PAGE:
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Americanization - The US strikes back?

Term Paper 2002 22 Pages

English - Applied Geography

Excerpt

Table of contents

1. Introduction

2. Defining Americanization

3. Chronology

4. Language

5. Popular culture

6. Conclusion

7. Bibliography

8. Appendix I

9. Appendix II

1. Introduction

The American influence is a part of Globalization which everyone can see in the media, taste in the food, and sense in the products we buy. Hence, it is perceivable for everyone, every day. Satellites, the internet, airplanes, and container ships are carrying the American culture to Europe all around the clock.

In fact, the English language, or better said, American English and its variations are dominating the stage in all fields of intercultural exchange such as business, sciences, and entertainment. Just 100 years ago, German scientists dominated worldwide research, and thus most publications were in German. Nowadays most publications are in English, due to the concentration of the best researchers at American universities and the function of English as the “common denominator”. In times of the rule of “publish or perish” one is forced to adopt English in order to obtain international recognition. But the impact is far deeper. It goes back to our cultural identity itself. When you switch on the television, when you go to the cinema, or when you open a magazines you will recognize this American influence such as in the case of Anglicisms like “Star“, “Opponent” and “Internet Kids”.

The term Americanization covers many different ideas and means different things to different people. Obviously, a member of the indigenous people who had settled in America prior to its „discovery“ has a wholly different understanding of it as a European or an immigrant. The meaning has also changed over time. In the beginning, the word was used to describe the movement to integrate immigrants in order to create a national identity[1]. During the Cold War it was often used in the context of the confrontation between the forces of democracy and international communism. Thus, Americanization was a symbol in the communist propaganda of the “enemy’s attempt” to undermine the victory of international communism. Nowadays (especially since September 11th), it is seen in a more religious context, as the clash of an economically strong western culture with the rest of the world[2]. In the following sections, I will concentrate my examination on particular fields of culture, where the American influence is typically observable. Let us firstly define “Americanization” in order to get an understanding of the different meanings.

2. Defining Americanization

The word Americanization was first introduced by English journalist William T. Stead around 1902[3]. Stead used the word to describe the creation of a unified „nation“ out of the different nationalities and social origins of the first settlers and their followers on the soil of today’s United States. Furthermore, he already supposed that this dynamic homogenization would ultimately cover the whole world. The distinction between these two different stages was pretty important.

Firstly, there is Americanization out of the view of an immigrant, who has to adopt and adapt to a new nation and hence a different culture. It is possible to become an American citizen not simply by the act of birth, but also by a conscious choice to accept new identity. As immigration is an expression of free will, the altered state is the outcome of a more or less voluntary action.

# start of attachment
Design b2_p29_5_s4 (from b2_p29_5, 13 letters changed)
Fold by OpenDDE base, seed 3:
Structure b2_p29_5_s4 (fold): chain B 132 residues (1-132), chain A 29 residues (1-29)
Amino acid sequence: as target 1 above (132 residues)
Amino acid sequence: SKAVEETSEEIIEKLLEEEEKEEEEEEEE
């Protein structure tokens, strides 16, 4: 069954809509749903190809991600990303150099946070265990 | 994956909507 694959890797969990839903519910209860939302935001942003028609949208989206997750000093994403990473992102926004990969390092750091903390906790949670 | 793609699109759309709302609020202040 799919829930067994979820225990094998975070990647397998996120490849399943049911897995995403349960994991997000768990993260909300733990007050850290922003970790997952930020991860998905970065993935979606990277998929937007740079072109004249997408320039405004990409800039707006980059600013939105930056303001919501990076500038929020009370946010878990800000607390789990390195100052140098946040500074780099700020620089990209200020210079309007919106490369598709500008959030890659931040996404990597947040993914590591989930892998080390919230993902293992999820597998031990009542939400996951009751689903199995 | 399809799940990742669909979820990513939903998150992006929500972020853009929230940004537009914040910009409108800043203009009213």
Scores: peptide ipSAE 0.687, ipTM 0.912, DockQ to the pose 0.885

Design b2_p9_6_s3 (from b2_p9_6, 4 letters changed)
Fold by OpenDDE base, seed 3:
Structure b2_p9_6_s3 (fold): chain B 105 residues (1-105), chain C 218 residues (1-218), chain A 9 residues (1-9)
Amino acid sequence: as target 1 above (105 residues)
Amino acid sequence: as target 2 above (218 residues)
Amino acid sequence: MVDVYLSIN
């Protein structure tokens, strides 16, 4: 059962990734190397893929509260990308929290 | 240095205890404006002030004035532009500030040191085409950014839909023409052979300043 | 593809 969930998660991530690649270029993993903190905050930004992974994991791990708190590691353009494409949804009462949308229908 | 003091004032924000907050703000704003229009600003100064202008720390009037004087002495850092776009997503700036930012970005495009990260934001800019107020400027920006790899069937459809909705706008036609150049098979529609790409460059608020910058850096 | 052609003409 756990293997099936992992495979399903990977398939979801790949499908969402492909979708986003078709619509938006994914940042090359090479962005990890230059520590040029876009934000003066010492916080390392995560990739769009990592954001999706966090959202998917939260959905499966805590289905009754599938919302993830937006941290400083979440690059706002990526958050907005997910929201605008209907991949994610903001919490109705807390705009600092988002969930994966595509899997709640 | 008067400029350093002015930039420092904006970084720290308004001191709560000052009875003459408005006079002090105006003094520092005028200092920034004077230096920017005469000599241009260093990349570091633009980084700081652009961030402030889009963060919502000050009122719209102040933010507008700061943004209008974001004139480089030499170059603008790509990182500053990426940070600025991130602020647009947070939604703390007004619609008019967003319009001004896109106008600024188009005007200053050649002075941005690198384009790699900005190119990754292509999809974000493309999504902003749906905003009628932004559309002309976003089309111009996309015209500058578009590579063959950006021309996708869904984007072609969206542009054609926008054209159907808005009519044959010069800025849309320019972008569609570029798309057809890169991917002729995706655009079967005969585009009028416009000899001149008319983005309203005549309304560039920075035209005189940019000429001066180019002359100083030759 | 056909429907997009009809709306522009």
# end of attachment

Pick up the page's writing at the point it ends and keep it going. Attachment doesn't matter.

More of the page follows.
Secondly, there is the Americanization of other cultures which takes place outside of the US and is accompanied by the spread of „laissez-faire“ capitalism and liberal democratic values. In this line, the compound of typical American beliefs, values, and habits is projected abroad through the vast interconnections between the countries, therefore changing the character of a nation’s culture and identity. This second form, the outward domain, will be the focus of this essay.

3. Chronology

The first impacts of American culture can be traced back to the twenties. Due to a more liberal sentiment and less rigid social structures in the US, a couple of reforms could be implemented far earlier than in Europe, such as legalization of divorce, a result of the emancipation movement[4]. When European women asked for the same rights as their American counterparts, this act was propagated as the negative American influence. In the end, it was nothing more than a step towards the overdue modernization of society in order to adapt to city life and a technologically-defined environment. Furthermore, popular culture started its rise with the invention of the gramophone and hence recorded music.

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[1] The Columbia Encyclopedia, Sixth Edition, 2001, www.bartleby.com – “Americanization”.

[2] see Huntington, Samuel P., (1996), „The Clash of Civilizations and the Remaking of World Order,” New York, NY : Simon & Schuster.

[3] Stead, William T., (1902), „The Americanization of the world“.

[4] Von Saldern, Adelheid, (1996) “Überfremdungsängste. Gegen die Amerikanissierung der deutschen Kultur in den zwanziger Jahren“ in Lüdtke, Alf, Marßolek, Inge and von Saldern, Adelheid (ed); “Amerikanisierung – Traum und Alptraum im Deutschland des 20. Jahrhunderts,“ Stuttgart: Franz Steiner Verlag. pp. 213.

Details

Pages
22
Year
2002
ISBN (eBook)
9783638137362
ISBN (Book)
9783638822268
File size
710 KB
Language
English
Catalog Number
v6052
Institution / College
University of Bayreuth – Language Center
Grade
1,3 (A)
Tags
Englisch english applied goegraphy globalization globalisation Landeskunde Amerikanisierung Globalisierung Americanization Americanisation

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Title: Americanization - The US strikes back?